More than 400 people could lose their lives on the roads this Thanksgiving weekend and the National Safety Council is calling on drivers to be vigilant about safety while traveling during the Thanksgiving holiday period.
“During the holidays, many drivers are more concerned about getting to their destinations quickly than safely,” said Deborah A.P. Hersman, president and CEO of the National Safety Council. “But overlooking common roadway risks can have deadly consequences. Make sure you pay attention and drive defensively so everyone can spend time with friends and family rather than at a hospital.”
The council estimates as many as 437 people may be killed and 50,300 may be seriously injured in car crashes between 6 p.m. on Wednesday, Nov. 23 and 11:59 p.m. Sunday, Nov. 27. That estimated fatality total is 12 percent higher than the average number of fatalities – 391 – that have occurred during the previous six Thanksgiving holiday periods.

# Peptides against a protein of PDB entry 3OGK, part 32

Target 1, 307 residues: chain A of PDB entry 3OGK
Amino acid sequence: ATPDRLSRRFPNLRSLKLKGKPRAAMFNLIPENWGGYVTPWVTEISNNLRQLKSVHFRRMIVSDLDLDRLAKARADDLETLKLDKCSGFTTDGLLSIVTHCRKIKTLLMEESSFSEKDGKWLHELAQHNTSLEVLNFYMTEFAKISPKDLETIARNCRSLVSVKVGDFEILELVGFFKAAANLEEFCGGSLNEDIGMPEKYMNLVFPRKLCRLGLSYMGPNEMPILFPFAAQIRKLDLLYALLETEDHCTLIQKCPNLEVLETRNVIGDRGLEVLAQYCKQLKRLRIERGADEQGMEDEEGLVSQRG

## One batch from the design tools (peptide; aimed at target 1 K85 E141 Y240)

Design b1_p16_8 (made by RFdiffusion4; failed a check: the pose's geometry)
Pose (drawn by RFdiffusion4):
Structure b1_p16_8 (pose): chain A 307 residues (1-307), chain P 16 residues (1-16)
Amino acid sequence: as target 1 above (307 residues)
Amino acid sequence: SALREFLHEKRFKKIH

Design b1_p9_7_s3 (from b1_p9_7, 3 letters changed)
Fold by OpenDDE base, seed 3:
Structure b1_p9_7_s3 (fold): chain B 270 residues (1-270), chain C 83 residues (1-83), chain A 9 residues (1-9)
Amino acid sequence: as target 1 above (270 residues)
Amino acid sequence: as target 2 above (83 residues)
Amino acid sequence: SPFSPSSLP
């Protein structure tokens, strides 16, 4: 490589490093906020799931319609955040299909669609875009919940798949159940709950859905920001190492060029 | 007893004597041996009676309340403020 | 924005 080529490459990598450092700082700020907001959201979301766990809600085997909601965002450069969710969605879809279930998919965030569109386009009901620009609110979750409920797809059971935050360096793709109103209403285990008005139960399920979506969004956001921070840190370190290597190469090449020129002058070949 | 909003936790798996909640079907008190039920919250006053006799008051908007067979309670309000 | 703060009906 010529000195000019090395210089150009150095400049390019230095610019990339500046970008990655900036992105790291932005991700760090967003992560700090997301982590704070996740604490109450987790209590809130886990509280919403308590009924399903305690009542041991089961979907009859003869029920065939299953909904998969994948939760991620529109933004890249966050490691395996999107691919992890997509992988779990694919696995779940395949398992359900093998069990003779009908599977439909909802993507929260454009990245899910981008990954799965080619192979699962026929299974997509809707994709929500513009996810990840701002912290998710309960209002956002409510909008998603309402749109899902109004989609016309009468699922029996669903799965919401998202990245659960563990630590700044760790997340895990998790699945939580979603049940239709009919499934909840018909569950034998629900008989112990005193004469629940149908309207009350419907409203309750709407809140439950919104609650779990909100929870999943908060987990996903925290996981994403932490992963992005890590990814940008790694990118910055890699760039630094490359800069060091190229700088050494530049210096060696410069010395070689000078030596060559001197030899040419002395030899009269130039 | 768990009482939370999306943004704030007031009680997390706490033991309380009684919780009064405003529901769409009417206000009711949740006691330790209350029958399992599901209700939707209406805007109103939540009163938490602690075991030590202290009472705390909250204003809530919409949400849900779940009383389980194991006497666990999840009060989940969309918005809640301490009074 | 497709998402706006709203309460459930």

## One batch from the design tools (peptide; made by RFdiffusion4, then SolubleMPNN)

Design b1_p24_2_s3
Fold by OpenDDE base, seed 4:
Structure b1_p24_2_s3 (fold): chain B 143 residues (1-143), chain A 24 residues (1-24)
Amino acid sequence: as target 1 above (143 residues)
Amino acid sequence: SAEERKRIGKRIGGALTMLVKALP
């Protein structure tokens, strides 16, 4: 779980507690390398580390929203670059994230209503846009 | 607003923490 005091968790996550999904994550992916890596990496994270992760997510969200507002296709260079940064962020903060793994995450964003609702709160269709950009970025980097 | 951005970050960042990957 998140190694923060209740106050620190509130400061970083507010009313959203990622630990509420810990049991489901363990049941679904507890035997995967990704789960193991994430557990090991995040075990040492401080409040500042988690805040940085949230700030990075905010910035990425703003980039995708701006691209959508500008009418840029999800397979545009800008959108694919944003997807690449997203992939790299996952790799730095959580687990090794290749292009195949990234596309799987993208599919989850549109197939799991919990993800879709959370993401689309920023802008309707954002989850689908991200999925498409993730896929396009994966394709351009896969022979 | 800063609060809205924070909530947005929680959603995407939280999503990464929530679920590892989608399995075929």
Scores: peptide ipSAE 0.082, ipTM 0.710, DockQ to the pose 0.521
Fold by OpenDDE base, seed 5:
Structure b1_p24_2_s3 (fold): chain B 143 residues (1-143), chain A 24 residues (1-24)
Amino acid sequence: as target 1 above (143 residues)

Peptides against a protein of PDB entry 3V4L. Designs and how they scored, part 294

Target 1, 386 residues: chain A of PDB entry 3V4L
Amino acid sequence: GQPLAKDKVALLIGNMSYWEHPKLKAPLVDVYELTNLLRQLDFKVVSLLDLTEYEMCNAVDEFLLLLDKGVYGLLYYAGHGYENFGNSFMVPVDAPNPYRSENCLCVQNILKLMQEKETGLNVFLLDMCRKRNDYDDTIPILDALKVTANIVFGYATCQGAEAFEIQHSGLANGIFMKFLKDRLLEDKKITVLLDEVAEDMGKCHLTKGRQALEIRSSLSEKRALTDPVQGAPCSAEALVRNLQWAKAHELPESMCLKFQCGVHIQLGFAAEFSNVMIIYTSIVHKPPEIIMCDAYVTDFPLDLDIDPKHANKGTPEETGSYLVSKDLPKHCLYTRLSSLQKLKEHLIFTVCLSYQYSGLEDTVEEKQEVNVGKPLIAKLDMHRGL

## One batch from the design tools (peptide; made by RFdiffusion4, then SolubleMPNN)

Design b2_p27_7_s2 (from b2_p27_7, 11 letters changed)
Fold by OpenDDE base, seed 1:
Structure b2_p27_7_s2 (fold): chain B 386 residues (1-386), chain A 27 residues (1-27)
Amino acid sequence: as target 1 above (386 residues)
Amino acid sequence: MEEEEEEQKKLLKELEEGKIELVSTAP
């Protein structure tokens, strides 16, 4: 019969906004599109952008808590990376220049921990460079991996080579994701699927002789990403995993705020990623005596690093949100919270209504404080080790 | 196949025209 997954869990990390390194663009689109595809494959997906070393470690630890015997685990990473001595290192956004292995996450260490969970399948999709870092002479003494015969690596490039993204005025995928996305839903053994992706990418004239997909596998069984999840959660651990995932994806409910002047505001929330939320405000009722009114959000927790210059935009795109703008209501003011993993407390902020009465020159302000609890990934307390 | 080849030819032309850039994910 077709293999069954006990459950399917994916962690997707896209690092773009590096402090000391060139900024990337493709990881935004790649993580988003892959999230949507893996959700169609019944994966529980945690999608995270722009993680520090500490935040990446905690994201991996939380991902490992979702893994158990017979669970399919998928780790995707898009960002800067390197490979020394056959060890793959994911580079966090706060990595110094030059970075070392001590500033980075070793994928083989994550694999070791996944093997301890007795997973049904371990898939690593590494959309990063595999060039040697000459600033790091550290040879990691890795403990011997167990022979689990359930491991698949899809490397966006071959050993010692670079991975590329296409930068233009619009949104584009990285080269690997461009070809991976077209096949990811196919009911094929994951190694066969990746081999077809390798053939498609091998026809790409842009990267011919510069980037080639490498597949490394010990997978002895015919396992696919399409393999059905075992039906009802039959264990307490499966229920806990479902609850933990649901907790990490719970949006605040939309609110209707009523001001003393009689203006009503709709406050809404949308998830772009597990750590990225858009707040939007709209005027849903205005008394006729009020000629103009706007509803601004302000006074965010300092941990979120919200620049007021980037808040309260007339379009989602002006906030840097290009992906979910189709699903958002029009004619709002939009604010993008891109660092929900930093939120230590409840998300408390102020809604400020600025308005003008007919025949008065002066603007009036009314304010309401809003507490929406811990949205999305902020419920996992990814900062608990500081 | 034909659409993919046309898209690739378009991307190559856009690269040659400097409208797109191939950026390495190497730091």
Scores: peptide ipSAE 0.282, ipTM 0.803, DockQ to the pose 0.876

National Safety Council data show that 2016 already has been particularly deadly. Motor vehicle deaths were 9 percent higher nationwide through the first six months of the year compared to 2015, and 18 percent higher than the same period in 2014. The increase has prompted the National Safety Council to partner with government, non-profit and advocacy groups to form the Road to Zero Coalition, which is committed to ending roadway fatalities in 30 years.
Tips to help drivers stay safe during Thanksgiving travel include:
- Designate an alcohol- and drug-free driver or arrange alternate transportation
- Get plenty of sleep and take regular breaks to avoid fatigue
- Never use a cell phone behind the wheel, even hands-free
- Do not allow teens to drive with their friends or younger siblings. A single young passenger can increase a teen driver’s fatal crash risk 44 percent.[i]
- Learn about your vehicle’s safety systems and how to use them. MyCarDoesWhat can help drivers understand the ins and outs of features such as adaptive cruise control, blind spot warning systems and backup cameras.